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(Herm Edwards photos courtesy of the Kansas City Chiefs)

Talk of Fame Network

Quick, now: Name the only head coach who kept the New England Patriots from winning the AFC East when Tom Brady finished the season as their starter. If you said, “Herman Edwards,” go the head of the class.

Yes, the former head coach and now ESPN analyst, led the New York Jets to the playoffs in 2002 when they – not New England – won the AFC East after gaining the tiebreaker over Brady & Co.

So what? So that’s the last time the Patriots failed to win the division with Brady quarterbacking them in December, and you have to wonder: Six Super Bowl appearances in the past 15 years, four Lombardi Trophies and 13 division championships … is this the greatest dynasty in NFL history?

“Yeah,” Edwards said on the latest Talk of Fame Network broadcast, “I would say in the world we play in now with the changing of players with free agency. Back in Pittsburgh’s era … San Francisco’s era … Dallas’ era … you can keep your teams pretty much intact. But in today’s world, with all the changes that have gone on with different franchises, it’s very difficult to do what they’ve been able to do.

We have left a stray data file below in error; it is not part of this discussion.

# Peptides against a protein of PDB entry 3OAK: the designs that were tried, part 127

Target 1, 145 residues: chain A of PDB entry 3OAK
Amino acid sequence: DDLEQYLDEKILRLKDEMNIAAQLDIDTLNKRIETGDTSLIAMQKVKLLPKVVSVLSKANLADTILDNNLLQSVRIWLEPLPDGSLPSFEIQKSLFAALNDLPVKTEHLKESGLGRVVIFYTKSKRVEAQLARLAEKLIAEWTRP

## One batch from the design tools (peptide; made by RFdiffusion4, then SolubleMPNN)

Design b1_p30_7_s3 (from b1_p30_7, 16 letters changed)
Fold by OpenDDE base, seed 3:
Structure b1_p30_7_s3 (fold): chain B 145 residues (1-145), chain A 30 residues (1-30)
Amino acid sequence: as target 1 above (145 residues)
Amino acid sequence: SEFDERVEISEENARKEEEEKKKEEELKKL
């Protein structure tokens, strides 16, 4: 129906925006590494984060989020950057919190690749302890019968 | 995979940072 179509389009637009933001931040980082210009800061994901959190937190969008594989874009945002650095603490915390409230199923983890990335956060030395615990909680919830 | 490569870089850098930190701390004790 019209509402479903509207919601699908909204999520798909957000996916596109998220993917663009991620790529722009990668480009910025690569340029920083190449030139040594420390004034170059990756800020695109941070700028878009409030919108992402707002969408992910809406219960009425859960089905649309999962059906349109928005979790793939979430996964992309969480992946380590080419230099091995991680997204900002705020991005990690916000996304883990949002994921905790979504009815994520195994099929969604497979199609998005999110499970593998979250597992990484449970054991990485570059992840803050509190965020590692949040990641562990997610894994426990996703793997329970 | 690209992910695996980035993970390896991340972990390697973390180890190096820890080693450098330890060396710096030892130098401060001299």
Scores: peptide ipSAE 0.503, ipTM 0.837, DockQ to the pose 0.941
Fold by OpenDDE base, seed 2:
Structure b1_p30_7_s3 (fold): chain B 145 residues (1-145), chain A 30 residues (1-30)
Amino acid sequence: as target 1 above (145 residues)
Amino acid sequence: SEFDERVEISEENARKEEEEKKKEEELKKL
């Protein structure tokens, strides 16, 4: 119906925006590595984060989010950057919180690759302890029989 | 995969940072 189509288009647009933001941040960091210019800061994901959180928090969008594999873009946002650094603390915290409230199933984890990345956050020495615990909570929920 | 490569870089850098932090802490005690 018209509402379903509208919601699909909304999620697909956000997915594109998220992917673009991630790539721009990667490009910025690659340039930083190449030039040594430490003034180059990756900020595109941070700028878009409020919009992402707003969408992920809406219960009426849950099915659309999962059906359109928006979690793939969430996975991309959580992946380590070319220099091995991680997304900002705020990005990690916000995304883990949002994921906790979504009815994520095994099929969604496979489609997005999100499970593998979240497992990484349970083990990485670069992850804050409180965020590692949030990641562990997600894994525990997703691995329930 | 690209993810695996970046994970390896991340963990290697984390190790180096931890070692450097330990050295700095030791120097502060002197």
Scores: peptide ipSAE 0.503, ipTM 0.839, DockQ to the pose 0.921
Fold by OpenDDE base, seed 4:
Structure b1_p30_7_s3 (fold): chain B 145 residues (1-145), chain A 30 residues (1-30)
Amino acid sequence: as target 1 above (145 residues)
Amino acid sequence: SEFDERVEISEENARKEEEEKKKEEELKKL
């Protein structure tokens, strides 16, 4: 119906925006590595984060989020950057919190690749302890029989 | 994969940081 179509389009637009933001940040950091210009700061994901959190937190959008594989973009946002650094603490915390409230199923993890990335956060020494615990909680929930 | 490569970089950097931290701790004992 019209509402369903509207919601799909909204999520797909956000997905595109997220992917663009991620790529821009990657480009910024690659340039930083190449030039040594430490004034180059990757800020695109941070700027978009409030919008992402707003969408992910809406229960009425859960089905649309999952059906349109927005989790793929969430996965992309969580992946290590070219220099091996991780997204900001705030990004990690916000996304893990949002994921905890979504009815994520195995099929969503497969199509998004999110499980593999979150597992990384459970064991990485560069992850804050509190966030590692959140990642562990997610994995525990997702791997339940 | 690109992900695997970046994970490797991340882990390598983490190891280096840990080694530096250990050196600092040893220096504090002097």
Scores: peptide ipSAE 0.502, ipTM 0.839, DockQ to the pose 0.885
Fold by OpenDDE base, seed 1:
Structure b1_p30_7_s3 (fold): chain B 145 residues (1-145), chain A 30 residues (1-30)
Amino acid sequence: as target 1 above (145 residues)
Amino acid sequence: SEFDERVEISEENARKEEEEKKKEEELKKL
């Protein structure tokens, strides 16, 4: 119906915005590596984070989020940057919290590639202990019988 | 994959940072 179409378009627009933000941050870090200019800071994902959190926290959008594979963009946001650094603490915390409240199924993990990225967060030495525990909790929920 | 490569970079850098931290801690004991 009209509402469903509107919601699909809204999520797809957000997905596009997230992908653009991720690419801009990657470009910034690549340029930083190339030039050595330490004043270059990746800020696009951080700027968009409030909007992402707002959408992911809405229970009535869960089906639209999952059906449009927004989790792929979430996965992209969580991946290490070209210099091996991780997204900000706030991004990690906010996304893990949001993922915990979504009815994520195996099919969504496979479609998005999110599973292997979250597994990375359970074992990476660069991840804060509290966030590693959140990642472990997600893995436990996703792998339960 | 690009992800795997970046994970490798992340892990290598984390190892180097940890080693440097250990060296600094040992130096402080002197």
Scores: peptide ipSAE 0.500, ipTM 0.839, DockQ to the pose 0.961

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“Now a couple of things come to mind when you think about that organization … or, three things. Number one ownership. It starts there with Mr. Kraft. (Then there’s) the head coach and then the quarterback. And they’ve been probably more consistent than any other organization in the last – what? -- 15 or 20 years.”

(Tom Brady photo courtesy of the New England Patriots)

New England’s record with Brady is staggering. The Patriots are 194-60, including 114-20 at home, with Brady going to more Super Bowls (six) than any quarterback and winning as many (four) as Joe Montana and Terry Bradshaw. Then there's this: New England has been to the last five AFC championship games.

So one more layup for Edwards: Montana or Brady?

“Oh, boy. I’d say this:,” he said, “If I had either one of them I’d still be coaching, I know that. Joe was probably the guy that really, really allowed quarterbacks with maybe not the strongest arm, not the biggest stature but the ability to have accuracy (to succeed). He was remarkable.

“Tom Brady for me is a guy that has done it with different players. He’s unique. He has had a different cast of players, it seems like, every other year. It’s never the same offense. It’s always different players. The one thing that has been consistent: His ability to adapt to the players and put them in position to be really good players.

“I think they both come away differently. I don’t like to choose. I think they go down in history as two of the best quarterbacks ever to play the position.”